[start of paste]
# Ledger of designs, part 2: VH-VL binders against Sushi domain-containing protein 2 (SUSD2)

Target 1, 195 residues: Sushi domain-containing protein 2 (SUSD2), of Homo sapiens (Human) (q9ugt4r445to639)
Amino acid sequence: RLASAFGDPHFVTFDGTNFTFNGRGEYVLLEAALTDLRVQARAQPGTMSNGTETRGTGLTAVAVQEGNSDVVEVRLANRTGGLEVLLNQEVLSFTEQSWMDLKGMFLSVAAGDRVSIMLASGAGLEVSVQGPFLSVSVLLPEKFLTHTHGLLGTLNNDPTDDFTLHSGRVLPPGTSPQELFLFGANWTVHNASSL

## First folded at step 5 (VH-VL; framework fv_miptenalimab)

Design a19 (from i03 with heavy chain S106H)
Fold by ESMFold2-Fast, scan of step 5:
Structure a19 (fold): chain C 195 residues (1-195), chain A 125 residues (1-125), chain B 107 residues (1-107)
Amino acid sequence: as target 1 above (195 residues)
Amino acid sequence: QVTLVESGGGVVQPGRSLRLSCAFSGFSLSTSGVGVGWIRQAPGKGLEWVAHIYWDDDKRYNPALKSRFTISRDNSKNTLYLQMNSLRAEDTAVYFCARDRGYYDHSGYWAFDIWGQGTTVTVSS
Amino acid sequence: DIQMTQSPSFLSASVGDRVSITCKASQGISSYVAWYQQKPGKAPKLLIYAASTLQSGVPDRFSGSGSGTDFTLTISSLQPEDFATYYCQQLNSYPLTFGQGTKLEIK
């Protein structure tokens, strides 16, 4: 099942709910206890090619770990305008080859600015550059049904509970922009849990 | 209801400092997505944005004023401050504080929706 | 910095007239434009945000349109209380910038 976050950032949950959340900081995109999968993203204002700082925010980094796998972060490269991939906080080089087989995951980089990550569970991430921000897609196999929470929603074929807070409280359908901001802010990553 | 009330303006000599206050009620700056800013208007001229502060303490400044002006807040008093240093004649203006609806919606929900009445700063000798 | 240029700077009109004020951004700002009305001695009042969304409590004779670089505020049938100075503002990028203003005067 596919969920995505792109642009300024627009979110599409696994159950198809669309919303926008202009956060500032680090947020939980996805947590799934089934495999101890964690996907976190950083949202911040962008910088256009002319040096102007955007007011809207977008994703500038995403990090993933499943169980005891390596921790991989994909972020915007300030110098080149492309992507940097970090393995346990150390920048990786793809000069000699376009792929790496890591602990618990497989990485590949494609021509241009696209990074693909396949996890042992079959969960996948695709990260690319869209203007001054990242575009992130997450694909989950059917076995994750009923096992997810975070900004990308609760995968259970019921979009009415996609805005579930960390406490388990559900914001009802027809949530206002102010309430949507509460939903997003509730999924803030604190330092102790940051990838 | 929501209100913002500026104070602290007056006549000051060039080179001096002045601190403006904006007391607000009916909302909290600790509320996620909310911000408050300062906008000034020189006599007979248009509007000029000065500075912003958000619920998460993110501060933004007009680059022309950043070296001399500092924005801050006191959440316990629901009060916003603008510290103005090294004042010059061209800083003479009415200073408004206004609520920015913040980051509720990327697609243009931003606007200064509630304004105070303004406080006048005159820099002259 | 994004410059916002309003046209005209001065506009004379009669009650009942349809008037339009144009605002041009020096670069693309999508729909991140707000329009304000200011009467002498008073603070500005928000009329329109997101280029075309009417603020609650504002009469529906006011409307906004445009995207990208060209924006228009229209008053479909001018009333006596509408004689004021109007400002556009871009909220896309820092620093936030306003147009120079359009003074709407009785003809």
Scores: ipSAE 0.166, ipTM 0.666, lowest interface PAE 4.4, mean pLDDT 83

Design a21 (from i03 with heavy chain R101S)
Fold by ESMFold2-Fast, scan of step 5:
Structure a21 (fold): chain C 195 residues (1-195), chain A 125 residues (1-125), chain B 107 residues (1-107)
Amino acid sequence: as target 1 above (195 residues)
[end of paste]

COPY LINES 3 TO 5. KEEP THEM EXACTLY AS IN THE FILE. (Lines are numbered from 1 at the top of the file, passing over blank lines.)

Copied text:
Amino acid sequence: RLASAFGDPHFVTFDGTNFTFNGRGEYVLLEAALTDLRVQARAQPGTMSNGTETRGTGLTAVAVQEGNSDVVEVRLANRTGGLEVLLNQEVLSFTEQSWMDLKGMFLSVAAGDRVSIMLASGAGLEVSVQGPFLSVSVLLPEKFLTHTHGLLGTLNNDPTDDFTLHSGRVLPPGTSPQELFLFGANWTVHNASSL

## First folded at step 5 (VH-VL; framework fv_miptenalimab)

Design a19 (from i03 with heavy chain S106H)